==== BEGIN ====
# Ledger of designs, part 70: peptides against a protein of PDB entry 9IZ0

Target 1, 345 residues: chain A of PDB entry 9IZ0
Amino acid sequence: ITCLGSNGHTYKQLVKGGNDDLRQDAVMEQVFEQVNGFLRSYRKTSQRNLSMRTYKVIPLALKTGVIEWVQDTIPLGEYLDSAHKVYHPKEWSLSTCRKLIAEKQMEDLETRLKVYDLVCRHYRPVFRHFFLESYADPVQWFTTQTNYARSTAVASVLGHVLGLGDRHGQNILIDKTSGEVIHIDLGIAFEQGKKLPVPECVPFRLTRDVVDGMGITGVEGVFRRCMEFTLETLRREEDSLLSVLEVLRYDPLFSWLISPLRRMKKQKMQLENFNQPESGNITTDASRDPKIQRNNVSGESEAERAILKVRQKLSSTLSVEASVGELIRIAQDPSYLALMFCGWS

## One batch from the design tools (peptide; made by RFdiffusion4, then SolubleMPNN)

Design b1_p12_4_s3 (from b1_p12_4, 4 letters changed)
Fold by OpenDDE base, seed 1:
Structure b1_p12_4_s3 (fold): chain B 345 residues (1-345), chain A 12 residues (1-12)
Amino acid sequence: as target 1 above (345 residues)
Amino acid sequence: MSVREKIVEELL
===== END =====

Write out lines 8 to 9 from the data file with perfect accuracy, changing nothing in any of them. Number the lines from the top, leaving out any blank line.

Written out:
Amino acid sequence: as target 1 above (345 residues)
Amino acid sequence: MSVREKIVEELL